You didn't have to be to psychic to know that Brigadier General Dean Hopgood was impressed by Bill Django's ability to make an army issue uniform look comfortable. He wore his jacket and boots like a second skin, he might have been in pajamas, or barefoot in jeans; both were easy to imagine. He was not exactly what had been expected when Hopgood had agreed to meet with him and discuss the New Earth Army Manual. He'd developed a growing interest in what this Django fellow had to say to him, had to present to the army, but he had come fully expecting a disappointment. That bright, summer afternoon, staring at the silky braid hanging over his shoulder and at the dramatic symbol painted between his eyes; the faint stirrings of excitement began again in Hopgood's stomach.
Django's shoulders were squared and his back was straight, he was unquestionably a military issue man; and yet his palms were open at his sides. Hopgood had read somewhere that this was sign of friendliness and relaxation, of figurative openness as well as literal. His mouth was not painted in a smile, but rather the tilt of his mouth seemed to be a permanent feature on his face. He found that he could not imagine the other man without the pleasant look about him. His eyes were relaxed and soft, and he rocked lightly back and forth on his toes as if dancing to some melody in his head. It made the general feel relaxed and at ease immediately, and he returned the slight smile with a toothy grin.
Hopgood's hand came out and stretched before him, testing the waters. "General Dean Hopgood," he offered, feeling this was appropriate for the casual business feeling the situation had thus inspired.
Django did not immediately take his hand, but if this put the general off he tried not to show it. Instead, Bill brought his hands to rest on the other man's shoulders, his eyes were laughing hysterically at some private joke. 'Did I already do something foolish? Should I have saluted?' he wondered vaguely, and then words were spoken. "Peace be with you, Dean." It didn't come across like some hippy statement. That would have effectively ended the meeting right there, despite his interest, Hopgood knew he didn't have time for the New Age radicals that were still popping up every now and then. In fact, if someone had suggested this might be how the meeting would start out, he might have dismissed the entire thing as a joke. Now, coming from the person in front of him, it sounded wavery and spiritual. Hearing the words was like being blessed by a priest in some way.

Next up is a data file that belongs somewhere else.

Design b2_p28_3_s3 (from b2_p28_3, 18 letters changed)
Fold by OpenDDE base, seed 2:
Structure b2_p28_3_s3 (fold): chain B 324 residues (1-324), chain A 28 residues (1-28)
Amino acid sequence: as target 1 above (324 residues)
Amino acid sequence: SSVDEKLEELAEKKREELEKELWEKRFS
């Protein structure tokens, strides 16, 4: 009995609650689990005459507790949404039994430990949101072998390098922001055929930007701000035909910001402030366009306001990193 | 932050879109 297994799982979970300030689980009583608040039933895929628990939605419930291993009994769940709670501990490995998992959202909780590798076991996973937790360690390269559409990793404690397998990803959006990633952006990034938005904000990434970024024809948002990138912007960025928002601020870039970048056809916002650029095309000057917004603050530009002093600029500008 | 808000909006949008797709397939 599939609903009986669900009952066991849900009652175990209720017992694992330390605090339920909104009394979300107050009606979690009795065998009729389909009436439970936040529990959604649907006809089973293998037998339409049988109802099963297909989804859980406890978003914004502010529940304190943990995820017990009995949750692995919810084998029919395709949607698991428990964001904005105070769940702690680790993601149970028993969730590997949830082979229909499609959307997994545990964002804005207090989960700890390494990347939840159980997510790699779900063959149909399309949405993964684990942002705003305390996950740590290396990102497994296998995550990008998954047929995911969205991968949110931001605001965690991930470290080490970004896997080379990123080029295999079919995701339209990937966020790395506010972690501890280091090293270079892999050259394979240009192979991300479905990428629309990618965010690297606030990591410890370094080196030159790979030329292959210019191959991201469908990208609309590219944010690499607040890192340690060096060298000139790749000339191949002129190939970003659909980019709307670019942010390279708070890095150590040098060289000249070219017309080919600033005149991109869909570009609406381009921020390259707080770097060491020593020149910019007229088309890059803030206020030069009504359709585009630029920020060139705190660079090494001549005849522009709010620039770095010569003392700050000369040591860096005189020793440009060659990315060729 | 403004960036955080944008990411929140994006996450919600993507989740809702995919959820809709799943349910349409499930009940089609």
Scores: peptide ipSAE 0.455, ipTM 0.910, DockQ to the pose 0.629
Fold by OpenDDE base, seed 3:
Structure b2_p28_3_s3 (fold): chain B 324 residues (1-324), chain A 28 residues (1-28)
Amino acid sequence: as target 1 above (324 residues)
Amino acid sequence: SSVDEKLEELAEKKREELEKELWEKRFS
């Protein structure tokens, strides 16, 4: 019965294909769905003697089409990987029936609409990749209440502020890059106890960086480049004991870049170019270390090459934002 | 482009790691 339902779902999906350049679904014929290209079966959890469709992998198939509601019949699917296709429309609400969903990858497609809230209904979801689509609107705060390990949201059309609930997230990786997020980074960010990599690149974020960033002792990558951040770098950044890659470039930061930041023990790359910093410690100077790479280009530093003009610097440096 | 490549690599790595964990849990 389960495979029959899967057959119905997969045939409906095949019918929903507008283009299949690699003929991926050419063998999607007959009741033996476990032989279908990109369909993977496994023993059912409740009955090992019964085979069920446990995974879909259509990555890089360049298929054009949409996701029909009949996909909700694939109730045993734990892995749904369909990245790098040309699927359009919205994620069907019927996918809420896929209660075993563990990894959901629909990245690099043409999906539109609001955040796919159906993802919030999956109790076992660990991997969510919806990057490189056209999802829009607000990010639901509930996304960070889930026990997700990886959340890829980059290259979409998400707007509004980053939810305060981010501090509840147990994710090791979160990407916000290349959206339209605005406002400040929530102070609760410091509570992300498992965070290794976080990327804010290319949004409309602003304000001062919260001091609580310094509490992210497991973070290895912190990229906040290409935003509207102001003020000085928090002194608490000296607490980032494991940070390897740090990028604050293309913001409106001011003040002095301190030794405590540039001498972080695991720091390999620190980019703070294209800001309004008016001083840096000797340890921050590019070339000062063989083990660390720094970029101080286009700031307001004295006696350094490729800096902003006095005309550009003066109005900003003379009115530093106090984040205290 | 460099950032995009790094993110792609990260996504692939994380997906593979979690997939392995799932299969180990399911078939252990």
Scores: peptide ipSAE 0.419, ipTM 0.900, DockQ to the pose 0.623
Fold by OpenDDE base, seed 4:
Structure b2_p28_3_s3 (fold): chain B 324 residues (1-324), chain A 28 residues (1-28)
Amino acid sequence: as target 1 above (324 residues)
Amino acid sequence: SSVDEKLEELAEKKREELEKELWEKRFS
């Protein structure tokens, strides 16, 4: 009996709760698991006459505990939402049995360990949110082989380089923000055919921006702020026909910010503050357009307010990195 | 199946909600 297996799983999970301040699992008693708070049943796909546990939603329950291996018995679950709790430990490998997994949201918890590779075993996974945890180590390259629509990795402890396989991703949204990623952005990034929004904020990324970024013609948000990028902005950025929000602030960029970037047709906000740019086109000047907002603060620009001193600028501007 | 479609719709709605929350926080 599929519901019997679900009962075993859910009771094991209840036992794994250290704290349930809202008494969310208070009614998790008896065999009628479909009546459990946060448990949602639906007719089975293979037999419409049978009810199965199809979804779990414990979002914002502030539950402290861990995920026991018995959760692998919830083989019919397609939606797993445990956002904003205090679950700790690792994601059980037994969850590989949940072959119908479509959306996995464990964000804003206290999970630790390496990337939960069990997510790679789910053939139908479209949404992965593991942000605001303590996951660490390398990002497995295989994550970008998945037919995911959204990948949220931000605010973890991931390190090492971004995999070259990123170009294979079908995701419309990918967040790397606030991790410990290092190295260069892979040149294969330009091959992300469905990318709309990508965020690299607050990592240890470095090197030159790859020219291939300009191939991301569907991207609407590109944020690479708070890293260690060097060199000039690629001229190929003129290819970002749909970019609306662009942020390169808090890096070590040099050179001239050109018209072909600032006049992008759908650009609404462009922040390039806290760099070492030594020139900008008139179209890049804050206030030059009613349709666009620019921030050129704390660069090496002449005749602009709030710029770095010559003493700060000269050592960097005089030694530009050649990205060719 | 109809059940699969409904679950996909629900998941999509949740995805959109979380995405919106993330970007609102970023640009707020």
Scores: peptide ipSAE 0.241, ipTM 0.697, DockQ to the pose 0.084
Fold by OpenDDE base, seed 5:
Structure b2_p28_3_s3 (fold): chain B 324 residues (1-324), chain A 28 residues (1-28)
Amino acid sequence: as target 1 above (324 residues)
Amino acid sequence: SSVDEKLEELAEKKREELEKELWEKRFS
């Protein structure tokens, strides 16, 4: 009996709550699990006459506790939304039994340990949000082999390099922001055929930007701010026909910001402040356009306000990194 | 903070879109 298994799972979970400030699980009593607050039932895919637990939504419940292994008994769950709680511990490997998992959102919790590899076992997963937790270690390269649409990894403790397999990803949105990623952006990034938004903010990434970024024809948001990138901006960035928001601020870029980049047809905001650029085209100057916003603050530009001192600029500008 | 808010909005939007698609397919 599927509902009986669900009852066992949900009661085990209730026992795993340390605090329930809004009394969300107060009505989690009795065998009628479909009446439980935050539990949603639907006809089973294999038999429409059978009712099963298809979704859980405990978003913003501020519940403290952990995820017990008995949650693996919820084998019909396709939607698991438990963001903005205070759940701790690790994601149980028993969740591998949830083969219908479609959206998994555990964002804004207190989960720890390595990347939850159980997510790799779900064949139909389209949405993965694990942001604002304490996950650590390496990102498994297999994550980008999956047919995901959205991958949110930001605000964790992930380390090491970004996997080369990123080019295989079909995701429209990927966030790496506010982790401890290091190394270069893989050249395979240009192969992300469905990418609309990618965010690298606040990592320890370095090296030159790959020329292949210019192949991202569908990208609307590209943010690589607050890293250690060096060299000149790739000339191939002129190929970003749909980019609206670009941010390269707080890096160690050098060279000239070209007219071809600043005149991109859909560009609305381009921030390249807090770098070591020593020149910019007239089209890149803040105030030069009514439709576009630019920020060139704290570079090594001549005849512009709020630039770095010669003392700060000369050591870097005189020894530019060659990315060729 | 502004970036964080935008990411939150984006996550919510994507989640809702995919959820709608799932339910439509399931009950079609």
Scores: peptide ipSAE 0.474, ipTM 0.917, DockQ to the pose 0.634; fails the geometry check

"And-" he struggled to think of something equally wise and sage-like to say, "-and, to you, too, friend." He settled on that at last, already chiding himself for trying to seem smarter than he was. "You've got a spell book that you want to show me, right?"
Django's smile grew broader, if that was at all possible, it was not sarcastic or offended, but somehow an extension of good will. He was a shaman all right, Hopgood decided that nothing else needed to be said, it was obvious that this man knew exactly what he was talking about. He was an extension of some other worldy being, perhaps of Mother Nature herself. "Not a spell book, it's just a guide."
"I'm sorry, Colonel Django, but a guide to what?"
Django's hands tightened amiably on the other man's shoulders, and he realized that they had been lingering there for an unnatural amount of time and drew them away cautiously. "To the human mind, to nature, and to the connection between the two," he seemed to consider his surroundings for a second, then added, "call me Bill, anyway."
Hopgood gestured with the sweep of one hand, an invitation. "I'm eager to hear more, Colonel- Bill, that is."
It was the start of a friendship that would inevitably do more harm then good, and as they sat together and talked of incredible possibilities, both men surely felt the hand of fate gently guiding them along, laughing all the while.